Jane Woolf has been at the forefront of young fashion for 30 years but narrowly escaped a career as a cabaret dancer. The buying and product director for Oasis left this month after 16 years at the retailer, and held a similar role at Warehouse for a decade before that. Former Oasis director Maurice Bennett says: 'In my years in the industry, I can honestly say I've never come across her equal.' Woolf, who has two children, has now moved on to consultancy work.
How did you start in the industry?
I started as a dancer for a French dance troupe: cabaret and show dancing. We performed with Harry Belafonte and the like. My first job in fashion was at Miss Selfridge when I was 18. I was a clerical assistant to the dress buyer and a house model, so I'd try items on and comment on the fit and the feel.
How has fashion buying changed since then?
It has changed hugely. In those days it was about working directly with wholesalers, who were all based on Great Portland Street in London. They constantly popped in and out of the buying office on Duke Street. Suppliers would design collections and you would select - in fact, the job was called 'selecting', not buying. Everything was very item-driven, whereas these days we have our own design team and talk a lot more about what each item says about the brand.
Was it tough being a working mum in fashion?
There were a couple of times when I was on my knees trying to fit in a full-time schedule with a family. I think the Bennett brothers (Michael and Maurice) have had such an impact on the industry: they were the first who were willing to provide part-time roles at a very senior level.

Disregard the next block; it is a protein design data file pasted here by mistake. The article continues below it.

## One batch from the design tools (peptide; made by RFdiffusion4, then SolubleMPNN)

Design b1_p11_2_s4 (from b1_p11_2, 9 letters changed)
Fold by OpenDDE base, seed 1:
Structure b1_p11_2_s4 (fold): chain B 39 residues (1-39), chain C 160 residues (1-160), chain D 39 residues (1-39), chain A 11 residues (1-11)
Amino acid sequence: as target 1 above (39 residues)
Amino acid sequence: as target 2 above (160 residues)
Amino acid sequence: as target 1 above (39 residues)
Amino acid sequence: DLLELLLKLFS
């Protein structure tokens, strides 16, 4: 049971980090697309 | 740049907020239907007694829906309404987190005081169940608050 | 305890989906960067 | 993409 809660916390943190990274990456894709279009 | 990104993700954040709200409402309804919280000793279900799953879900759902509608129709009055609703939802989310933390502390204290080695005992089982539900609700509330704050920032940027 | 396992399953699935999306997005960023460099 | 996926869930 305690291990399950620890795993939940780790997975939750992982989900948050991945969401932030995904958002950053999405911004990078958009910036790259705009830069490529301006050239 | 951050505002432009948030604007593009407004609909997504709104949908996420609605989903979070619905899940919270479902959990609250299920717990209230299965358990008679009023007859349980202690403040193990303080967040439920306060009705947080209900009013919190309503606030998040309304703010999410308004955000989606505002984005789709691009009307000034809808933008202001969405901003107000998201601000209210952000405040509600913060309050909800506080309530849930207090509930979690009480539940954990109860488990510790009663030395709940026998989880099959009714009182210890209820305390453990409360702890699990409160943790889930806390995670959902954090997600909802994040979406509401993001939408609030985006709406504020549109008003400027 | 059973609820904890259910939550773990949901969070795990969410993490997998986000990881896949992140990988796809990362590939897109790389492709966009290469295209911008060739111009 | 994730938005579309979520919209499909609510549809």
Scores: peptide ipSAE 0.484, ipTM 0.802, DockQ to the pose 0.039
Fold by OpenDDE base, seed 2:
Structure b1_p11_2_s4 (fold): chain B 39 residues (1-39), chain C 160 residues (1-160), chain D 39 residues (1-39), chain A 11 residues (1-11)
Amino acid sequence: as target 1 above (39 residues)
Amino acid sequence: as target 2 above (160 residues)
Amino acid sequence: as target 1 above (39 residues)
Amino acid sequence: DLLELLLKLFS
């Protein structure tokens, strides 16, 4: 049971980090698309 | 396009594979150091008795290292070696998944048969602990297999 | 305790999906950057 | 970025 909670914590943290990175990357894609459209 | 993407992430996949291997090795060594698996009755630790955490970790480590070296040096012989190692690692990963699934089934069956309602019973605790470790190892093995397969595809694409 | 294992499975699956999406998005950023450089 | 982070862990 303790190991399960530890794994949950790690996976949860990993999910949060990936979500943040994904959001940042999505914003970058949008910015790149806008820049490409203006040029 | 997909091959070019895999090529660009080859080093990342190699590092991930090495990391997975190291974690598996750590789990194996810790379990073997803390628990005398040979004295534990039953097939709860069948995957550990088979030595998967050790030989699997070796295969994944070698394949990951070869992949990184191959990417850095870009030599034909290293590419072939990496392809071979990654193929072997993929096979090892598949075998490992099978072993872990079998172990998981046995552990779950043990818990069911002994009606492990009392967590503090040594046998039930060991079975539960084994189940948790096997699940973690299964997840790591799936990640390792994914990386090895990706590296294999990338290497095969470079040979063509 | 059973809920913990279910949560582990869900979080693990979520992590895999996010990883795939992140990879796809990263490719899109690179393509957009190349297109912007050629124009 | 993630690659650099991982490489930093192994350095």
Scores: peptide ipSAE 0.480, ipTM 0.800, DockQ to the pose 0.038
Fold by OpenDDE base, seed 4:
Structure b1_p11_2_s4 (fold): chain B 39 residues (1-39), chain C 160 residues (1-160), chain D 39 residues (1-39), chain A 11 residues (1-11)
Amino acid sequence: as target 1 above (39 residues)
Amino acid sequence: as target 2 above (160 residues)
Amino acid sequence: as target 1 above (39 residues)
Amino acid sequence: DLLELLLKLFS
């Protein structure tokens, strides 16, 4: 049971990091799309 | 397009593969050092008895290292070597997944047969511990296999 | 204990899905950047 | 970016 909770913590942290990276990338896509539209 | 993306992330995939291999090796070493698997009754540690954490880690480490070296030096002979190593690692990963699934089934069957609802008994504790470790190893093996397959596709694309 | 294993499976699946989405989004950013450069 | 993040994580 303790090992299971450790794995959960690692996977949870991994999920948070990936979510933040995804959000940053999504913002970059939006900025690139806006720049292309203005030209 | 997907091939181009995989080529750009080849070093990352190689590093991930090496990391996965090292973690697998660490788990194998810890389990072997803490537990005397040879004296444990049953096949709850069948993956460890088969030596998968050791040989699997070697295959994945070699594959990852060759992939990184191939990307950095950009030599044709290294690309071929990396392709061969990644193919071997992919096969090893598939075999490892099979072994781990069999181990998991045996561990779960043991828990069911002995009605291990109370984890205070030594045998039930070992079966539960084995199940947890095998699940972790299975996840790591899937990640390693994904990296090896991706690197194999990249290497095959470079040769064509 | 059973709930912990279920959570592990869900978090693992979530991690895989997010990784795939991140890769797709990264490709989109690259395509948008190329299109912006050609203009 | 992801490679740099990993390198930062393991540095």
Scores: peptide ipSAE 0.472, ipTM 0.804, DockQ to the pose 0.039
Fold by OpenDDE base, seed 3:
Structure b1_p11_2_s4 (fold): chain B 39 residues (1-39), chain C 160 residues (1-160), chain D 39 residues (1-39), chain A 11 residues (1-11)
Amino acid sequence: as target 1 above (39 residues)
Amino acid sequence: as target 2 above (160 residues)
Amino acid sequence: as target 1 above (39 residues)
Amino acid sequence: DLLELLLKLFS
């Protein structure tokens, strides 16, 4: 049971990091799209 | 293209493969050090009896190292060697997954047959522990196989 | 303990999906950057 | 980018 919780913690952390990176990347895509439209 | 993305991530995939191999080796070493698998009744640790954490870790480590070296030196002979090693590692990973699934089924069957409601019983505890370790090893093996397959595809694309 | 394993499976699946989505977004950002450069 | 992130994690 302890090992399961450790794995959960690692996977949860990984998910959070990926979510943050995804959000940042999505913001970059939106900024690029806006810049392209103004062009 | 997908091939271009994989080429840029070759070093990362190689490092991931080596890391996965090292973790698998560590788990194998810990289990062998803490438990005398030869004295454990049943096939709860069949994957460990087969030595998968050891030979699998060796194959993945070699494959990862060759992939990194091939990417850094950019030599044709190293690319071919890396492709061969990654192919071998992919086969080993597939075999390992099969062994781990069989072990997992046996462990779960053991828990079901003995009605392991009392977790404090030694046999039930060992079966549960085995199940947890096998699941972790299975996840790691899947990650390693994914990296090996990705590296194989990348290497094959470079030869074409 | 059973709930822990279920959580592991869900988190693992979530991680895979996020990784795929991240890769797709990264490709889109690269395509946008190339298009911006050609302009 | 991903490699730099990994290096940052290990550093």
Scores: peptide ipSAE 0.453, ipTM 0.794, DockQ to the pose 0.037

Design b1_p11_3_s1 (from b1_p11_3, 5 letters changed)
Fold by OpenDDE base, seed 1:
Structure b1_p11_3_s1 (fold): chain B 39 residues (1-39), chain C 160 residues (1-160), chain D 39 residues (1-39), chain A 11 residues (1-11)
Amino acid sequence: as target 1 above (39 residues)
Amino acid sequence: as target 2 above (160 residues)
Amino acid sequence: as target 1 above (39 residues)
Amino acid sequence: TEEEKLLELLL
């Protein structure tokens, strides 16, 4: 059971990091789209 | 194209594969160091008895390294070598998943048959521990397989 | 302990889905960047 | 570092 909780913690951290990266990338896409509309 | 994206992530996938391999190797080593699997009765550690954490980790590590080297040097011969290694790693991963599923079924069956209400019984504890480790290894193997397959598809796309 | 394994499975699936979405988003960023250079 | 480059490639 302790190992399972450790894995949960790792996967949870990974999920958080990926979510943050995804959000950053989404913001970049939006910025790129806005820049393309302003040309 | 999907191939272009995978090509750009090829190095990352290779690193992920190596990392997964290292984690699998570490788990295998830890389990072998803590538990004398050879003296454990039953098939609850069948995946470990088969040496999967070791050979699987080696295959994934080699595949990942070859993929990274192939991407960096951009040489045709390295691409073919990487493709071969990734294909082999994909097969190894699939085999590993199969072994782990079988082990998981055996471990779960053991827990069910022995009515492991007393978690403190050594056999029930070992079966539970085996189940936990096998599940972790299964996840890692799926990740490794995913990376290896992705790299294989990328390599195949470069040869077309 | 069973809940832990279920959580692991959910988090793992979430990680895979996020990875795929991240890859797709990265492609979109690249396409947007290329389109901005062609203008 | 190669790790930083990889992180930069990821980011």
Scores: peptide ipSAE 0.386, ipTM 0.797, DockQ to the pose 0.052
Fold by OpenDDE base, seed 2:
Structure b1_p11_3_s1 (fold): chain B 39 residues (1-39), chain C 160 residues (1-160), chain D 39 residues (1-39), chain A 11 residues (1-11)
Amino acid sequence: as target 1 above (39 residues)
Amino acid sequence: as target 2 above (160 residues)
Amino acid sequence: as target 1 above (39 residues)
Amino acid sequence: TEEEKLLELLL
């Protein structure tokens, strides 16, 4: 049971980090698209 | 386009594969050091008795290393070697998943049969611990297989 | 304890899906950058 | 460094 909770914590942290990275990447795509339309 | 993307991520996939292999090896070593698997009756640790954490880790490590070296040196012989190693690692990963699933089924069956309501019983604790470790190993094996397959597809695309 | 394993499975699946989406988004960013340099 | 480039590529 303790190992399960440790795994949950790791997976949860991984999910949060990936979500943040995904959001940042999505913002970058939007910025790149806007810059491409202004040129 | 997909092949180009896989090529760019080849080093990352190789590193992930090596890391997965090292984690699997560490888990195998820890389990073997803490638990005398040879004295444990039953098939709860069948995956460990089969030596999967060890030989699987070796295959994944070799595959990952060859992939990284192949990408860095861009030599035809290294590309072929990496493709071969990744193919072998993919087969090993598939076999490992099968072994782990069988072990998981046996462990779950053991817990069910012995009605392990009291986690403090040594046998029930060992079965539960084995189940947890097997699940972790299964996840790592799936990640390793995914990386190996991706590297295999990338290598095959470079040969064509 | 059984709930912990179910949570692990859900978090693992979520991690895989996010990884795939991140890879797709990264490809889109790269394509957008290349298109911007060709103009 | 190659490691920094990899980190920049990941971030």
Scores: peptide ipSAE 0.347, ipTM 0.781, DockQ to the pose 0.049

Would you urge your own daughter to go into fashion?
Fourteen-year-old Gracie loves fashion and lives in Topshop, as most girls her age do. She has a good eye. As a buyer you need to be a good communicator, and she has that too. I would encourage her - it's a fantastic industry. People work hard but also know how to have fun. My son Tom is not so interested, but he was a model for Drapers' Autumn 07 Streetwear Look Book!
Were you pleased when your first 'baby' - Warehouse - joined Oasis parent group Mosaic Fashions?
Very much so. I'm just delighted that Warehouse has been a success and a force on the high street. It would have been very painful if it hadn't continued to be a success after I left.
Are you still interested in young fashion?
Definitely. In this industry, if you're still here and in your forties, you must have something. When I first got into young fashion, women working in the field tended to vanish at 30. Of course there needs to be young blood to understand customers and their needs. But today's industry is more complex and you need experience. Also, as you get older you become good at being sensitive and don't have a big ego.
THIS FASHION LIFE
What is your biggest fashion weakness?
It's difficult to say, because I just shop and shop and shop. I really like the high street - there's so much design that goes into it. I really don't see why there is a need to go to the designer boutiques.
What was your best fashion moment?
Definitely the 1980s with the Madonna look - lace fingerless gloves and dangly earrings. I really identify with her because we're the same age.
And your worst?
A Katharine Hamnett jumpsuit, again in the 1980s. It was very difficult to get in and out of.
Who are your industry icons?
Michael and Maurice Bennett, and Mosaic chief executive Derek Lovelock. I do feel privileged to have worked with the very best.
Who is the best high street retailer?
Reiss for simplicity and its attention to detail. Both River Island and Warehouse do a good job of sticking to their core brand values and customer bases. From overseas I like Urban Outfitters, Anthropologie and BCBG.
What are you reading?
My Life So Far by Jane Fonda.
Who is on your iPod?
Lostprophets, The Kooks, The Fratellis - I like indie bands. My daughter loves My Chemical Romance, so now I'm into them as well.
Who is on your mobile's speed dial?
The nail parlour.